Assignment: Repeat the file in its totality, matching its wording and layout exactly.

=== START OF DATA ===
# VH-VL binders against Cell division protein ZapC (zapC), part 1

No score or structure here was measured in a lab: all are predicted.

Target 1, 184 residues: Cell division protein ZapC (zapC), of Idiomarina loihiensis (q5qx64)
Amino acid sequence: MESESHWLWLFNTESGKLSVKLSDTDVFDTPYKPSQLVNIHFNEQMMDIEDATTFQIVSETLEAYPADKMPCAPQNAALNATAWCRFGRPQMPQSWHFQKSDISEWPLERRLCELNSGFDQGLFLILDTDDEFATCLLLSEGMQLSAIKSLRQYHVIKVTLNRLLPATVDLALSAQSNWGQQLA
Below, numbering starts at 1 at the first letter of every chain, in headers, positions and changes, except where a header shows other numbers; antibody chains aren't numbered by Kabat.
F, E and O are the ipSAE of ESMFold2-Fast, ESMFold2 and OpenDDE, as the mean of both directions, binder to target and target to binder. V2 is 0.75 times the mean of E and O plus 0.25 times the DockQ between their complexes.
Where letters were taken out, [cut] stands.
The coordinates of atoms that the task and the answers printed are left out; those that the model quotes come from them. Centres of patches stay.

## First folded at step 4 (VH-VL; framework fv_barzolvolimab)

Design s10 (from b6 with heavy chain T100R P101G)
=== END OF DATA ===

# VH-VL binders against Cell division protein ZapC (zapC), part 1

No score or structure here was measured in a lab: all are predicted.

Target 1, 184 residues: Cell division protein ZapC (zapC), of Idiomarina loihiensis (q5qx64)
Amino acid sequence: MESESHWLWLFNTESGKLSVKLSDTDVFDTPYKPSQLVNIHFNEQMMDIEDATTFQIVSETLEAYPADKMPCAPQNAALNATAWCRFGRPQMPQSWHFQKSDISEWPLERRLCELNSGFDQGLFLILDTDDEFATCLLLSEGMQLSAIKSLRQYHVIKVTLNRLLPATVDLALSAQSNWGQQLA
Below, numbering starts at 1 at the first letter of every chain, in headers, positions and changes, except where a header shows other numbers; antibody chains aren't numbered by Kabat.
F, E and O are the ipSAE of ESMFold2-Fast, ESMFold2 and OpenDDE, as the mean of both directions, binder to target and target to binder. V2 is 0.75 times the mean of E and O plus 0.25 times the DockQ between their complexes.
Where letters were taken out, [cut] stands.
The coordinates of atoms that the task and the answers printed are left out; those that the model quotes come from them. Centres of patches stay.

## First folded at step 4 (VH-VL; framework fv_barzolvolimab)

Design s10 (from b6 with heavy chain T100R P101G)